Color was tremendously important to the artist Emil Nolde and Henri Matisse. They used color to achieve balance, vividness, and brilliance. Both men were born in the eighteen sixties and died in the nineteen fifties, therefore they were painting during the same time period. They were European with Nolde being from Germany and Matisse from France. They shared an extraordinary use of color.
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Emil Nolde painted the famous still life Tulips using bright vivid color choices. It is a watercolor on paper yet the colors almost have the same depth as oils. The background in Tulips is a range of light and dark shades of violet. The darkness is achieved by the amount of blue in the violet. The actual flowers are deep shades of red, orange, yellow, and white.
They are very detailed in shape and form. Matisse painted the still life Tulips and Oysters on Black Background. These two artists used similar colors in their work, but the works were different. Matisse uses a deep brownish red instead of black as the title suggested for the background. Like Nolde, he uses vibrant shades of red, orange, yellow and white which create the same warm tone as Nolde’s. However, Tulips and Oysters on Black Background is not as defined and has more objects like a table and oysters along with the tulips.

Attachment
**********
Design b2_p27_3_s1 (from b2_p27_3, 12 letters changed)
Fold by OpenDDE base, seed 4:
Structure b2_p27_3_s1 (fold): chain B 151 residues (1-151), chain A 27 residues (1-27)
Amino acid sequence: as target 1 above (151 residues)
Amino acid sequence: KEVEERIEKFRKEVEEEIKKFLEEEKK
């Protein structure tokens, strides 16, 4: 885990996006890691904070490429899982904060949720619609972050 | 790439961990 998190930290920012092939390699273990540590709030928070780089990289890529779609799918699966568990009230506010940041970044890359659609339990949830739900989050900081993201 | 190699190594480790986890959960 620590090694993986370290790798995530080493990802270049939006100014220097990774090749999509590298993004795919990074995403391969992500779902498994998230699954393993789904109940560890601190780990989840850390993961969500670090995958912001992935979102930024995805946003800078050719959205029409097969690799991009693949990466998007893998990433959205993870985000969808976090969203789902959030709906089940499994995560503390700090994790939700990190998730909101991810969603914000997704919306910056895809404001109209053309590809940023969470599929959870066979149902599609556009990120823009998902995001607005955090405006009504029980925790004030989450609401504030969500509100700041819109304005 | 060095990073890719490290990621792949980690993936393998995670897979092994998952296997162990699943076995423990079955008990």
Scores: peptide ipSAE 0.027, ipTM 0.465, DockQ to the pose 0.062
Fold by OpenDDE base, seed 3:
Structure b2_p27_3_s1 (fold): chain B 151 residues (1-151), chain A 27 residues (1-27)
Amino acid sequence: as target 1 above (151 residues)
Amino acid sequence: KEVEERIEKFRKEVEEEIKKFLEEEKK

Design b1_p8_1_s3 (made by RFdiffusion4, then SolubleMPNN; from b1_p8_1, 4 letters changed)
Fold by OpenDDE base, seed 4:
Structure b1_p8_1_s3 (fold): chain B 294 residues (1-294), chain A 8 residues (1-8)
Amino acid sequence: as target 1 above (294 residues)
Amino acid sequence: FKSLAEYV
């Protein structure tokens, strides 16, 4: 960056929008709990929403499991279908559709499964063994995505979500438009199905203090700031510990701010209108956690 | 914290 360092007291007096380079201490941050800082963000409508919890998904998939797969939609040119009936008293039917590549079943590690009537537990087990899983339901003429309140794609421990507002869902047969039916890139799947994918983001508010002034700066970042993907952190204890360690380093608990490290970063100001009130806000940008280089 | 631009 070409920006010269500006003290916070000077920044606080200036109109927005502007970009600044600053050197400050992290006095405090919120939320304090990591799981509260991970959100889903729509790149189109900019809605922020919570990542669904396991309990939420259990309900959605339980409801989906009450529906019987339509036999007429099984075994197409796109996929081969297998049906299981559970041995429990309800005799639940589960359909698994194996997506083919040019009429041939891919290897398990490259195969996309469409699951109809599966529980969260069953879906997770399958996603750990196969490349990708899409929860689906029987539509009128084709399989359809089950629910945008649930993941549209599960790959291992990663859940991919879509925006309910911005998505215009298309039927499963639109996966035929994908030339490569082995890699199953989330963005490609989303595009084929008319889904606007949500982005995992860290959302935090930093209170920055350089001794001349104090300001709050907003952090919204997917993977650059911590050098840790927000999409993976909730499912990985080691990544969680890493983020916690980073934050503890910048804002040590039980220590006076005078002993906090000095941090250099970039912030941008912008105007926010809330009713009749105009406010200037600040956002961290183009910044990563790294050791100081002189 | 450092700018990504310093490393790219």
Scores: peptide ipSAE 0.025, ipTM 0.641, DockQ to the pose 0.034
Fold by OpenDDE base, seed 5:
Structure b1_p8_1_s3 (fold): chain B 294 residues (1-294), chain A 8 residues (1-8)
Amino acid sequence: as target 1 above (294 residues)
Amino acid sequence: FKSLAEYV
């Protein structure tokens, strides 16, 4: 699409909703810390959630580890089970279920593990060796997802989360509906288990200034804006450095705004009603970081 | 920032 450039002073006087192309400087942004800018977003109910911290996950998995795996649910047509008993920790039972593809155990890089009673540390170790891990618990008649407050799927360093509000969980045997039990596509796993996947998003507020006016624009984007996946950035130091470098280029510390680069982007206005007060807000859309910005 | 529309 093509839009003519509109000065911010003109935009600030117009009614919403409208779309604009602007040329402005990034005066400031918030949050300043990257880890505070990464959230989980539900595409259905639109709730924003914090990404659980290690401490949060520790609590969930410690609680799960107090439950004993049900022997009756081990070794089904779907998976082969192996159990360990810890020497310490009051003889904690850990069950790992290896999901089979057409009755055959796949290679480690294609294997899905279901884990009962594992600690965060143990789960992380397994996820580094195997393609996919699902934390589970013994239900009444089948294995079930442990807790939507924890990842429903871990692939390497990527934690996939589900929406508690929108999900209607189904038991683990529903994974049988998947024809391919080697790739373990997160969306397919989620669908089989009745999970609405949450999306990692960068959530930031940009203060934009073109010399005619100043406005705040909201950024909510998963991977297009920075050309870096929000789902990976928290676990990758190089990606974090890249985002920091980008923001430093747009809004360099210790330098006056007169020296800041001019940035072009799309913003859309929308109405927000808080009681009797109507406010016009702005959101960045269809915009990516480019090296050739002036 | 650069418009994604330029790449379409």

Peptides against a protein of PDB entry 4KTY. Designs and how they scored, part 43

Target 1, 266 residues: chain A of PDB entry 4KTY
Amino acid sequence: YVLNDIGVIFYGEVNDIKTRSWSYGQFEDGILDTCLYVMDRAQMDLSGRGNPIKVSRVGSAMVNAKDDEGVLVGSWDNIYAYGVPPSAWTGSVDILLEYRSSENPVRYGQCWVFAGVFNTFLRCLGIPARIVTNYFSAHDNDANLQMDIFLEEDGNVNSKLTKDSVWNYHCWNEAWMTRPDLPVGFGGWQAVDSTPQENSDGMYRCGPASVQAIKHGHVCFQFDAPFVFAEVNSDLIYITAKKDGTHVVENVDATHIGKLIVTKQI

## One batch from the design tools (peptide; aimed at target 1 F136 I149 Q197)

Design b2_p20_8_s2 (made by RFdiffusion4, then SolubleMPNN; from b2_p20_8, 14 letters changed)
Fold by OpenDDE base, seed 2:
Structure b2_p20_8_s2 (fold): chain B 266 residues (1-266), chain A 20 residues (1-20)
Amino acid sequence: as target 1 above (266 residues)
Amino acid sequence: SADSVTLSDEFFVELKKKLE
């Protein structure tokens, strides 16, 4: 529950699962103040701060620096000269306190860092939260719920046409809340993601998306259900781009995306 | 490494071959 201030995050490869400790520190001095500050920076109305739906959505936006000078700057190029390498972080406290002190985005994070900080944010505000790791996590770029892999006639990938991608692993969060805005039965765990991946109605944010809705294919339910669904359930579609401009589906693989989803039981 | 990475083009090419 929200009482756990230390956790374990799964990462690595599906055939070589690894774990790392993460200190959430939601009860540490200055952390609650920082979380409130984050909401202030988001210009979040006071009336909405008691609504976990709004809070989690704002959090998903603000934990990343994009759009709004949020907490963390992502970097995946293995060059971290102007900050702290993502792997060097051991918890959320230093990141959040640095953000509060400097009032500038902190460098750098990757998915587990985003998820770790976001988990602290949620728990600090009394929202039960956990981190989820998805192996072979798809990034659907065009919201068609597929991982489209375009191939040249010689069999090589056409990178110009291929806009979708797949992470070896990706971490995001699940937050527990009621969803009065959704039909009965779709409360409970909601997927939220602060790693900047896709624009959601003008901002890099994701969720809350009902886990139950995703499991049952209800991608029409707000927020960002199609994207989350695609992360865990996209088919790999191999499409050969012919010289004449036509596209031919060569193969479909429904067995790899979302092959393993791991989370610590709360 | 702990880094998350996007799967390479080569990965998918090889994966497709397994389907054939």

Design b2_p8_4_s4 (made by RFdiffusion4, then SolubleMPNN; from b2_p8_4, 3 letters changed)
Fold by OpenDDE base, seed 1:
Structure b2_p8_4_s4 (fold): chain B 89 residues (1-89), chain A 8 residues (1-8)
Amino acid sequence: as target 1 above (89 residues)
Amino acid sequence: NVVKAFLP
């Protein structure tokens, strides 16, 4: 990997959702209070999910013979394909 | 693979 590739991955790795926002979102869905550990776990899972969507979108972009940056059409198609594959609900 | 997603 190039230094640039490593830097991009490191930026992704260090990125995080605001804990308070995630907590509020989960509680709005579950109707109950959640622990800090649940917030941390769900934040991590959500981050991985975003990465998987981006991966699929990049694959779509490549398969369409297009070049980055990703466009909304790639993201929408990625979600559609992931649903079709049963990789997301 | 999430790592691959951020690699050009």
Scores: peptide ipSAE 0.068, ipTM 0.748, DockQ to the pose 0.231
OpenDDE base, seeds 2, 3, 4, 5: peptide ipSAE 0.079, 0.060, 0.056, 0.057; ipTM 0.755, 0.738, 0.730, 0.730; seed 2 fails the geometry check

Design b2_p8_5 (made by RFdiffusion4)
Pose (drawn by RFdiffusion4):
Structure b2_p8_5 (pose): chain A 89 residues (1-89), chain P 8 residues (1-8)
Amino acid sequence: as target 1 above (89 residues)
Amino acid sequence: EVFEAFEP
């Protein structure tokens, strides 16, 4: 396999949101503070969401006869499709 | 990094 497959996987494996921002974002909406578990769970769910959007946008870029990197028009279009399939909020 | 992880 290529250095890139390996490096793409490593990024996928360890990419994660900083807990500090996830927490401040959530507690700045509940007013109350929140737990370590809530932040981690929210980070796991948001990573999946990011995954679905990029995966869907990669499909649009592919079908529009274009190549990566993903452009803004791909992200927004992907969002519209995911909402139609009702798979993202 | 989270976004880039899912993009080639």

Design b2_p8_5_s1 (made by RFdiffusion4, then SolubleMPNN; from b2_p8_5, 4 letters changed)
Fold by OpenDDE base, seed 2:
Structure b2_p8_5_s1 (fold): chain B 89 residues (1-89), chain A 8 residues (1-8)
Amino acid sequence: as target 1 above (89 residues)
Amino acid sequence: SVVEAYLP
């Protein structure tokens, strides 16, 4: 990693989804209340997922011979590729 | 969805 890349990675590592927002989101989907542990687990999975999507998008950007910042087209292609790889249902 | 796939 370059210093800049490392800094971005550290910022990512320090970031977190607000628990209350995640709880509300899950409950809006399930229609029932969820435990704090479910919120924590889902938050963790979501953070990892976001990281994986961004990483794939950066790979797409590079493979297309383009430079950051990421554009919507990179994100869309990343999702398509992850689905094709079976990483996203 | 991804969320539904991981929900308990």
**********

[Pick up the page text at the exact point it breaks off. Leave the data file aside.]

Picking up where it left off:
The focal point of each painting is the tulips. In Tulips by Nolde, he uses colors that are analogues to achieve the warmth of the flowers that are a symbol of spring and warmer weather. Matisse also uses red in the color of the tulips even though he uses more white than Nolde. His use of analogues are placed on the table. He uses the red table, yellow lemons, and the deeper shade of red in the tulips to create the same warmth that Nolde does.
Both Nolde and Matisse use complimentary colors as well to achieve balance. They both use green in the leaves and stems to compliment the red in the tulips. In Tulips by Nolde, orange is complimented by the shades of blue in the background. Tulips and Oysters on Black Background by Matisse uses the blue in the vase to compliment the orange red of the table. Nolde adds a random yellow tulip at the base of his arrangement so that the violet of the background will be complimented While the violet rims of the oysters compliment the vibrant yellow lemons on the table.
- Delahunt, M. (1996-2008). Artlex. Retrieved April 9, 2008 from http://www. artlex. com
- Matisse, H. (1943-44). Tulips and Oysters on Black Background
- Nolde, E. (1930). Tulips